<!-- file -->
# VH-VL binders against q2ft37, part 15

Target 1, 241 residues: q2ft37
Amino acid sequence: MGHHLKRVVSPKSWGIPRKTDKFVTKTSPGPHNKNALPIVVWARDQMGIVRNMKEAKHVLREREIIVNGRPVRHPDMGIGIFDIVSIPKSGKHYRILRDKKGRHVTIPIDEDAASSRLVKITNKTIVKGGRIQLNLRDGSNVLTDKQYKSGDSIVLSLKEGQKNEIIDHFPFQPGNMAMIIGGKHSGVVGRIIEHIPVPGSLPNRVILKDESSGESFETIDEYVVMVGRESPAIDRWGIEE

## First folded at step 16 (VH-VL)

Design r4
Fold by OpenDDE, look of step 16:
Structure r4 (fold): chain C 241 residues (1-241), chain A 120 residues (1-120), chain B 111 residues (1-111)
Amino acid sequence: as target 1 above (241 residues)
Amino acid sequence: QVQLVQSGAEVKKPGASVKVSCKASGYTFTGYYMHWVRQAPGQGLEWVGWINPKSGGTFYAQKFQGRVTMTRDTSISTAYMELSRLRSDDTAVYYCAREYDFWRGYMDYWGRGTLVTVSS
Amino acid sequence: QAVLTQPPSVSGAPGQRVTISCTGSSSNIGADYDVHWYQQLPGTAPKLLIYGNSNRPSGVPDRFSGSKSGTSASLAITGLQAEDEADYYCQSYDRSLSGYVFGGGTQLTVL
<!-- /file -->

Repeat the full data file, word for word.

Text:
# VH-VL binders against q2ft37, part 15

Target 1, 241 residues: q2ft37
Amino acid sequence: MGHHLKRVVSPKSWGIPRKTDKFVTKTSPGPHNKNALPIVVWARDQMGIVRNMKEAKHVLREREIIVNGRPVRHPDMGIGIFDIVSIPKSGKHYRILRDKKGRHVTIPIDEDAASSRLVKITNKTIVKGGRIQLNLRDGSNVLTDKQYKSGDSIVLSLKEGQKNEIIDHFPFQPGNMAMIIGGKHSGVVGRIIEHIPVPGSLPNRVILKDESSGESFETIDEYVVMVGRESPAIDRWGIEE

## First folded at step 16 (VH-VL)

Design r4
Fold by OpenDDE, look of step 16:
Structure r4 (fold): chain C 241 residues (1-241), chain A 120 residues (1-120), chain B 111 residues (1-111)
Amino acid sequence: as target 1 above (241 residues)
Amino acid sequence: QVQLVQSGAEVKKPGASVKVSCKASGYTFTGYYMHWVRQAPGQGLEWVGWINPKSGGTFYAQKFQGRVTMTRDTSISTAYMELSRLRSDDTAVYYCAREYDFWRGYMDYWGRGTLVTVSS
Amino acid sequence: QAVLTQPPSVSGAPGQRVTISCTGSSSNIGADYDVHWYQQLPGTAPKLLIYGNSNRPSGVPDRFSGSKSGTSASLAITGLQAEDEADYYCQSYDRSLSGYVFGGGTQLTVL